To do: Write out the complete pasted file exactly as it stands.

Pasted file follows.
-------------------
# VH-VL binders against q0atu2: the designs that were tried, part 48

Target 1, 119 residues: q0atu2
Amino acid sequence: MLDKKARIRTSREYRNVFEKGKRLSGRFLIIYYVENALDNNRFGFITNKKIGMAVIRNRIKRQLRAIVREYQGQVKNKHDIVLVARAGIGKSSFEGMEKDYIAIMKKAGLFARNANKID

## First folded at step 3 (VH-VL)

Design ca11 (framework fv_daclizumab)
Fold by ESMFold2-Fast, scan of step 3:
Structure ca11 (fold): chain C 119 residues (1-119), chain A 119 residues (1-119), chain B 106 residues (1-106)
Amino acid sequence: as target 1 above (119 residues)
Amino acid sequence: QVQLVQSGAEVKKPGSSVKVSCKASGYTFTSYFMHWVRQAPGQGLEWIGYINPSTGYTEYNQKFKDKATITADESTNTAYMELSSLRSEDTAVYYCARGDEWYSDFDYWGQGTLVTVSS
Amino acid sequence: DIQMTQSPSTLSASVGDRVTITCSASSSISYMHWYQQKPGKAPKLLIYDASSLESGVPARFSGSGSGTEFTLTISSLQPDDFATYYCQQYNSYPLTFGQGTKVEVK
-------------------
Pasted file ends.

# VH-VL binders against q0atu2: the designs that were tried, part 48

Target 1, 119 residues: q0atu2
Amino acid sequence: MLDKKARIRTSREYRNVFEKGKRLSGRFLIIYYVENALDNNRFGFITNKKIGMAVIRNRIKRQLRAIVREYQGQVKNKHDIVLVARAGIGKSSFEGMEKDYIAIMKKAGLFARNANKID

## First folded at step 3 (VH-VL)

Design ca11 (framework fv_daclizumab)
Fold by ESMFold2-Fast, scan of step 3:
Structure ca11 (fold): chain C 119 residues (1-119), chain A 119 residues (1-119), chain B 106 residues (1-106)
Amino acid sequence: as target 1 above (119 residues)
Amino acid sequence: QVQLVQSGAEVKKPGSSVKVSCKASGYTFTSYFMHWVRQAPGQGLEWIGYINPSTGYTEYNQKFKDKATITADESTNTAYMELSSLRSEDTAVYYCARGDEWYSDFDYWGQGTLVTVSS
Amino acid sequence: DIQMTQSPSTLSASVGDRVTITCSASSSISYMHWYQQKPGKAPKLLIYDASSLESGVPARFSGSGSGTEFTLTISSLQPDDFATYYCQQYNSYPLTFGQGTKVEVK